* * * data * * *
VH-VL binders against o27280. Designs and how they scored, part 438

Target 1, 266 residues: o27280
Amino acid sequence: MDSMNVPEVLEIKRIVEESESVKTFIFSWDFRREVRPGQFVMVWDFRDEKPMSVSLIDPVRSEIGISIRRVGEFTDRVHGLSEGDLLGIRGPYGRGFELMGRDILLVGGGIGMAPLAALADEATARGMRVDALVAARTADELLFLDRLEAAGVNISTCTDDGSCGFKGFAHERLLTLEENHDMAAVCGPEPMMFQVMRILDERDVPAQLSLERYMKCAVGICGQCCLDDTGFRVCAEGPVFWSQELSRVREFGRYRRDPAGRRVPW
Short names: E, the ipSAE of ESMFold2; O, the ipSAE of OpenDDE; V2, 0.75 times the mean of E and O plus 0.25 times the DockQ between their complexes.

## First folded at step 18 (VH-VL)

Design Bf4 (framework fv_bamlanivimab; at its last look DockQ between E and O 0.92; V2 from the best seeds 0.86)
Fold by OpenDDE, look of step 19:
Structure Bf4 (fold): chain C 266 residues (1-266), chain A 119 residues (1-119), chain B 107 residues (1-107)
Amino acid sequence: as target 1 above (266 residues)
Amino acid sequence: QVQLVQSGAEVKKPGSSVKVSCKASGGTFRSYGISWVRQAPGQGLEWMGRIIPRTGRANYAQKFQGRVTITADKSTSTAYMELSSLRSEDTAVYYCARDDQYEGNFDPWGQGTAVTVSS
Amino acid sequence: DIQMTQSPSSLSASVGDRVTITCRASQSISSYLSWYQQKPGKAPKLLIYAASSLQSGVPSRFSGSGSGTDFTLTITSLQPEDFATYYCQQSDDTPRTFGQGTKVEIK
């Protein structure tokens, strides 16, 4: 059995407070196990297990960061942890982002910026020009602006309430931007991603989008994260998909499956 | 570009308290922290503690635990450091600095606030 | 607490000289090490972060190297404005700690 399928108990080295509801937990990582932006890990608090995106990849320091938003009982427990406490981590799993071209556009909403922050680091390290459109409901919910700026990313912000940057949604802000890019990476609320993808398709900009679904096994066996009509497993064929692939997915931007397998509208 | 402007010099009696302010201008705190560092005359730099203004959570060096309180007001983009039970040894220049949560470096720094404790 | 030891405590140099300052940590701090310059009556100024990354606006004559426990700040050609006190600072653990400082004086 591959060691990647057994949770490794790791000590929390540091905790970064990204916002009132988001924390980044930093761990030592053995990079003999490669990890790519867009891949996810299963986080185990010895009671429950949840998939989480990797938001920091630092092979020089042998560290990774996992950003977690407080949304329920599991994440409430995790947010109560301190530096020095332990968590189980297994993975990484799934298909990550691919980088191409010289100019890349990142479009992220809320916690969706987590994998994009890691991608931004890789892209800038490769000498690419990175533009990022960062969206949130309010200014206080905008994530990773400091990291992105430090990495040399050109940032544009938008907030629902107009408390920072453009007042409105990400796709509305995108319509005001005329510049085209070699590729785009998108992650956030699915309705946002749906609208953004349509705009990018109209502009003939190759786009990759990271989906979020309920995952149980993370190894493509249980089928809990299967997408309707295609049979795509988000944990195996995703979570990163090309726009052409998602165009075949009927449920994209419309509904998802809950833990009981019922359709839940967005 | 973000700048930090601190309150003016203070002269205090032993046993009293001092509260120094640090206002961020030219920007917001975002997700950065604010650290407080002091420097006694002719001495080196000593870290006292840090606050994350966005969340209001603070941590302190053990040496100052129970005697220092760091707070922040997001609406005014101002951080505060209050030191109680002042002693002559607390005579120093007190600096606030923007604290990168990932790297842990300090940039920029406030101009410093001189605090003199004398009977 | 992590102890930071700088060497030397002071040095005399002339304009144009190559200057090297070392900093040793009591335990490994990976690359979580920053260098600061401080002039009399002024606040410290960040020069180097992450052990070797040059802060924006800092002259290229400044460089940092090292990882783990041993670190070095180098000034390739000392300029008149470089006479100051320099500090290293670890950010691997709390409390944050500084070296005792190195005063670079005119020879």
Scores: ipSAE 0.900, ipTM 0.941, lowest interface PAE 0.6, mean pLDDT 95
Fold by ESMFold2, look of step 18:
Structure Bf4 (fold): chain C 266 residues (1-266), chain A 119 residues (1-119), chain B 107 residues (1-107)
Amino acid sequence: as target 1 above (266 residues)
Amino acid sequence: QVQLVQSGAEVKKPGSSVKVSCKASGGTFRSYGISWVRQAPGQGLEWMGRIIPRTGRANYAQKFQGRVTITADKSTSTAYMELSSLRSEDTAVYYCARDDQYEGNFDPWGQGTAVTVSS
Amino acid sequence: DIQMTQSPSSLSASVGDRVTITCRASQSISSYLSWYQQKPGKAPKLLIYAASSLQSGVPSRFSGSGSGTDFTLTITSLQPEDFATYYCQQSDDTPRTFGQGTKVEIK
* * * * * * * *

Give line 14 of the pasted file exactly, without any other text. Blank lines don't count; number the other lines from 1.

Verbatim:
Fold by ESMFold2, look of step 18: